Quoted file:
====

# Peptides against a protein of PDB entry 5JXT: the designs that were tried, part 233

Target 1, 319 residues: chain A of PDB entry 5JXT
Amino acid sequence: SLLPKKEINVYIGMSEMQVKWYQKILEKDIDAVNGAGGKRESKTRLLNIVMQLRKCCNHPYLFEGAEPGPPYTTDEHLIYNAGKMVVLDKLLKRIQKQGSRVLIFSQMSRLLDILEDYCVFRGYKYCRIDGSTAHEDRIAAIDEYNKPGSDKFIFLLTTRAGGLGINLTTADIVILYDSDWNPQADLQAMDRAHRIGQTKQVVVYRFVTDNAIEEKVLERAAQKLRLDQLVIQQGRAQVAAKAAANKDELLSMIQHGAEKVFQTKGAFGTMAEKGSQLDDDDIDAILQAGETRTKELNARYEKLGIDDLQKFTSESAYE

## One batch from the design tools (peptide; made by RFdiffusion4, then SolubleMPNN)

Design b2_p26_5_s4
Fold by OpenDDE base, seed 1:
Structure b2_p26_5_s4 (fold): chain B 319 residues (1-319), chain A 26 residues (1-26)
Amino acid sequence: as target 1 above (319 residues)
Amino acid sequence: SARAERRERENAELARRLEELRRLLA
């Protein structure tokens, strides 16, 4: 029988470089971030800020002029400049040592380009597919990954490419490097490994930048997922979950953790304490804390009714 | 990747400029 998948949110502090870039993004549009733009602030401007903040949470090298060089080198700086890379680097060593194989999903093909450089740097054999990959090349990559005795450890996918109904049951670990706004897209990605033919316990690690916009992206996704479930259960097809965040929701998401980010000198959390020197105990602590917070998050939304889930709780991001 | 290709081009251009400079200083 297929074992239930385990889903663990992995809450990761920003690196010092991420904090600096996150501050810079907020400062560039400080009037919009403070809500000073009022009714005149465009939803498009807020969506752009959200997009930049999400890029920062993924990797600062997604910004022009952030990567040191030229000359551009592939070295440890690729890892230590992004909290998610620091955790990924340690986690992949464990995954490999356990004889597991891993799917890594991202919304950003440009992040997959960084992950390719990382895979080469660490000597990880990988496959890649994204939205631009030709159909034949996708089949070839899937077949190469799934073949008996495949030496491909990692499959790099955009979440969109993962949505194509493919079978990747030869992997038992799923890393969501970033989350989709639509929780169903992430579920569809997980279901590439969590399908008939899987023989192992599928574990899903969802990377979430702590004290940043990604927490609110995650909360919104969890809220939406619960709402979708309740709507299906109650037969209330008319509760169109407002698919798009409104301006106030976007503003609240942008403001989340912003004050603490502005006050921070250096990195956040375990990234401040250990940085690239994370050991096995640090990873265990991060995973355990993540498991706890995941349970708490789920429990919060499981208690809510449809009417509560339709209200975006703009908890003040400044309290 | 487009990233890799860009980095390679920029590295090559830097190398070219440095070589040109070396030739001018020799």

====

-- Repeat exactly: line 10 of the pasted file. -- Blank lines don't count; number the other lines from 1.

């Protein structure tokens, strides 16, 4: 029988470089971030800020002029400049040592380009597919990954490419490097490994930048997922979950953790304490804390009714 | 990747400029 998948949110502090870039993004549009733009602030401007903040949470090298060089080198700086890379680097060593194989999903093909450089740097054999990959090349990559005795450890996918109904049951670990706004897209990605033919316990690690916009992206996704479930259960097809965040929701998401980010000198959390020197105990602590917070998050939304889930709780991001 | 290709081009251009400079200083 297929074992239930385990889903663990992995809450990761920003690196010092991420904090600096996150501050810079907020400062560039400080009037919009403070809500000073009022009714005149465009939803498009807020969506752009959200997009930049999400890029920062993924990797600062997604910004022009952030990567040191030229000359551009592939070295440890690729890892230590992004909290998610620091955790990924340690986690992949464990995954490999356990004889597991891993799917890594991202919304950003440009992040997959960084992950390719990382895979080469660490000597990880990988496959890649994204939205631009030709159909034949996708089949070839899937077949190469799934073949008996495949030496491909990692499959790099955009979440969109993962949505194509493919079978990747030869992997038992799923890393969501970033989350989709639509929780169903992430579920569809997980279901590439969590399908008939899987023989192992599928574990899903969802990377979430702590004290940043990604927490609110995650909360919104969890809220939406619960709402979708309740709507299906109650037969209330008319509760169109407002698919798009409104301006106030976007503003609240942008403001989340912003004050603490502005006050921070250096990195956040375990990234401040250990940085690239994370050991096995640090990873265990991060995973355990993540498991706890995941349970708490789920429990919060499981208690809510449809009417509560339709209200975006703009908890003040400044309290 | 487009990233890799860009980095390679920029590295090559830097190398070219440095070589040109070396030739001018020799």